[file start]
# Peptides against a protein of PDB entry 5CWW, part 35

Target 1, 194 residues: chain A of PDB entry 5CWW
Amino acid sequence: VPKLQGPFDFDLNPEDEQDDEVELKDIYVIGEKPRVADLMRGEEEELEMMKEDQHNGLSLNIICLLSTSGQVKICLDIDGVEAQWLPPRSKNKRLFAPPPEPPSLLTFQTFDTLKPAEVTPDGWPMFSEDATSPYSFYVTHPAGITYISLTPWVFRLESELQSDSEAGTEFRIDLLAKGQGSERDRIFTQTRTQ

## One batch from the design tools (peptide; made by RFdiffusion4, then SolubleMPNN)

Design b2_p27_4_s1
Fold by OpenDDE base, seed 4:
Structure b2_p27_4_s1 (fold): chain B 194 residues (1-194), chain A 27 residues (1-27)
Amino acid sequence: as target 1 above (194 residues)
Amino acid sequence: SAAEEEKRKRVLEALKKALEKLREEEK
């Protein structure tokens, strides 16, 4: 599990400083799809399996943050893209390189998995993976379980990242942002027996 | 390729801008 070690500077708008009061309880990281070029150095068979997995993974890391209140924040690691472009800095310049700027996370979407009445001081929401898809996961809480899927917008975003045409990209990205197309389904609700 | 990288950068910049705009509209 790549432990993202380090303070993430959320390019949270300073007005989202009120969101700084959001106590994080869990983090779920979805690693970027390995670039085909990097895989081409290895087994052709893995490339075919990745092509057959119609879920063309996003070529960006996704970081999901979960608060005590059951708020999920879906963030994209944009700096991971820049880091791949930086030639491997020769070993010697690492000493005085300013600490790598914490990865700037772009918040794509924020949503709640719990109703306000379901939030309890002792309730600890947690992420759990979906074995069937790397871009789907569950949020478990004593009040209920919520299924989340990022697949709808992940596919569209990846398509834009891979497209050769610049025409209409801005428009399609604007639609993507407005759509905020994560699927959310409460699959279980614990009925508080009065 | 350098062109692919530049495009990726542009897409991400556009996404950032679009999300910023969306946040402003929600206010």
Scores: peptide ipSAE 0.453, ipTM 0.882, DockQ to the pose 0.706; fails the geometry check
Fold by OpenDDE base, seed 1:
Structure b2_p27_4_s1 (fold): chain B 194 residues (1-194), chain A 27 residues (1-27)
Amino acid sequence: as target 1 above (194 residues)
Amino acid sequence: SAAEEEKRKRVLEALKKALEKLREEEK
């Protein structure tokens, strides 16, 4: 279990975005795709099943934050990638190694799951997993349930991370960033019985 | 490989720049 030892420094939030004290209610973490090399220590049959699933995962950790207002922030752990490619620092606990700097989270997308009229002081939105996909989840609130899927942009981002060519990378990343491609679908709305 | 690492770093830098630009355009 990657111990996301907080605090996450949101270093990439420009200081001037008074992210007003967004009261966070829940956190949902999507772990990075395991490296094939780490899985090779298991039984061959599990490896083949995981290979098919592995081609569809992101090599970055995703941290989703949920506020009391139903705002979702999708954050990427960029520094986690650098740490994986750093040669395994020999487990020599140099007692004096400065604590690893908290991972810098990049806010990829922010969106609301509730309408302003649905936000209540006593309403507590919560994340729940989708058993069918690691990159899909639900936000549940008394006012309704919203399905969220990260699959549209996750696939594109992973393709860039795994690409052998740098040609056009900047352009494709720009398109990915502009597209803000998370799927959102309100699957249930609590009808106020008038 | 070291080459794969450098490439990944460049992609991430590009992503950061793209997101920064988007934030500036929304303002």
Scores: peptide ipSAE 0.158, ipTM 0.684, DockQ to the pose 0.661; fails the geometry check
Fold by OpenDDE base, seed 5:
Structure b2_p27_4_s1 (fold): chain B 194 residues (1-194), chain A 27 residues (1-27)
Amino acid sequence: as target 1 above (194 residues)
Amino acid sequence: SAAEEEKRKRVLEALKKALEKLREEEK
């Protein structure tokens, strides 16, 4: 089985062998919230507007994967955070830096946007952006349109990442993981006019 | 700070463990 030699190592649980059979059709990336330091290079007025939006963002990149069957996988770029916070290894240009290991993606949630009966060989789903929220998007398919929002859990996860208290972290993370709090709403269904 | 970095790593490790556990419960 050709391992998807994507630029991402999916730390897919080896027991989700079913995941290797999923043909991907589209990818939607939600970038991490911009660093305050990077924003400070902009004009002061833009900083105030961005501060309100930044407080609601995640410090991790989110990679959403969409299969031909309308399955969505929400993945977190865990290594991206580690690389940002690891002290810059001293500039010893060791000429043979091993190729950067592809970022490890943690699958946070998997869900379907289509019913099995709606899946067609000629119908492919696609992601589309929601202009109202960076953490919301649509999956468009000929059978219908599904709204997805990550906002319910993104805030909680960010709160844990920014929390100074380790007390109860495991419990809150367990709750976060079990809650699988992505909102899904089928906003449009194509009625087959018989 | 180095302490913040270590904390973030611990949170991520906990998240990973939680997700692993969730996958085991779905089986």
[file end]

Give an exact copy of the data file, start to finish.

# Peptides against a protein of PDB entry 5CWW, part 35

Target 1, 194 residues: chain A of PDB entry 5CWW
Amino acid sequence: VPKLQGPFDFDLNPEDEQDDEVELKDIYVIGEKPRVADLMRGEEEELEMMKEDQHNGLSLNIICLLSTSGQVKICLDIDGVEAQWLPPRSKNKRLFAPPPEPPSLLTFQTFDTLKPAEVTPDGWPMFSEDATSPYSFYVTHPAGITYISLTPWVFRLESELQSDSEAGTEFRIDLLAKGQGSERDRIFTQTRTQ

## One batch from the design tools (peptide; made by RFdiffusion4, then SolubleMPNN)

Design b2_p27_4_s1
Fold by OpenDDE base, seed 4:
Structure b2_p27_4_s1 (fold): chain B 194 residues (1-194), chain A 27 residues (1-27)
Amino acid sequence: as target 1 above (194 residues)
Amino acid sequence: SAAEEEKRKRVLEALKKALEKLREEEK
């Protein structure tokens, strides 16, 4: 599990400083799809399996943050893209390189998995993976379980990242942002027996 | 390729801008 070690500077708008009061309880990281070029150095068979997995993974890391209140924040690691472009800095310049700027996370979407009445001081929401898809996961809480899927917008975003045409990209990205197309389904609700 | 990288950068910049705009509209 790549432990993202380090303070993430959320390019949270300073007005989202009120969101700084959001106590994080869990983090779920979805690693970027390995670039085909990097895989081409290895087994052709893995490339075919990745092509057959119609879920063309996003070529960006996704970081999901979960608060005590059951708020999920879906963030994209944009700096991971820049880091791949930086030639491997020769070993010697690492000493005085300013600490790598914490990865700037772009918040794509924020949503709640719990109703306000379901939030309890002792309730600890947690992420759990979906074995069937790397871009789907569950949020478990004593009040209920919520299924989340990022697949709808992940596919569209990846398509834009891979497209050769610049025409209409801005428009399609604007639609993507407005759509905020994560699927959310409460699959279980614990009925508080009065 | 350098062109692919530049495009990726542009897409991400556009996404950032679009999300910023969306946040402003929600206010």
Scores: peptide ipSAE 0.453, ipTM 0.882, DockQ to the pose 0.706; fails the geometry check
Fold by OpenDDE base, seed 1:
Structure b2_p27_4_s1 (fold): chain B 194 residues (1-194), chain A 27 residues (1-27)
Amino acid sequence: as target 1 above (194 residues)
Amino acid sequence: SAAEEEKRKRVLEALKKALEKLREEEK
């Protein structure tokens, strides 16, 4: 279990975005795709099943934050990638190694799951997993349930991370960033019985 | 490989720049 030892420094939030004290209610973490090399220590049959699933995962950790207002922030752990490619620092606990700097989270997308009229002081939105996909989840609130899927942009981002060519990378990343491609679908709305 | 690492770093830098630009355009 990657111990996301907080605090996450949101270093990439420009200081001037008074992210007003967004009261966070829940956190949902999507772990990075395991490296094939780490899985090779298991039984061959599990490896083949995981290979098919592995081609569809992101090599970055995703941290989703949920506020009391139903705002979702999708954050990427960029520094986690650098740490994986750093040669395994020999487990020599140099007692004096400065604590690893908290991972810098990049806010990829922010969106609301509730309408302003649905936000209540006593309403507590919560994340729940989708058993069918690691990159899909639900936000549940008394006012309704919203399905969220990260699959549209996750696939594109992973393709860039795994690409052998740098040609056009900047352009494709720009398109990915502009597209803000998370799927959102309100699957249930609590009808106020008038 | 070291080459794969450098490439990944460049992609991430590009992503950061793209997101920064988007934030500036929304303002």
Scores: peptide ipSAE 0.158, ipTM 0.684, DockQ to the pose 0.661; fails the geometry check
Fold by OpenDDE base, seed 5:
Structure b2_p27_4_s1 (fold): chain B 194 residues (1-194), chain A 27 residues (1-27)
Amino acid sequence: as target 1 above (194 residues)
Amino acid sequence: SAAEEEKRKRVLEALKKALEKLREEEK
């Protein structure tokens, strides 16, 4: 089985062998919230507007994967955070830096946007952006349109990442993981006019 | 700070463990 030699190592649980059979059709990336330091290079007025939006963002990149069957996988770029916070290894240009290991993606949630009966060989789903929220998007398919929002859990996860208290972290993370709090709403269904 | 970095790593490790556990419960 050709391992998807994507630029991402999916730390897919080896027991989700079913995941290797999923043909991907589209990818939607939600970038991490911009660093305050990077924003400070902009004009002061833009900083105030961005501060309100930044407080609601995640410090991790989110990679959403969409299969031909309308399955969505929400993945977190865990290594991206580690690389940002690891002290810059001293500039010893060791000429043979091993190729950067592809970022490890943690699958946070998997869900379907289509019913099995709606899946067609000629119908492919696609992601589309929601202009109202960076953490919301649509999956468009000929059978219908599904709204997805990550906002319910993104805030909680960010709160844990920014929390100074380790007390109860495991419990809150367990709750976060079990809650699988992505909102899904089928906003449009194509009625087959018989 | 180095302490913040270590904390973030611990949170991520906990998240990973939680997700692993969730996958085991779905089986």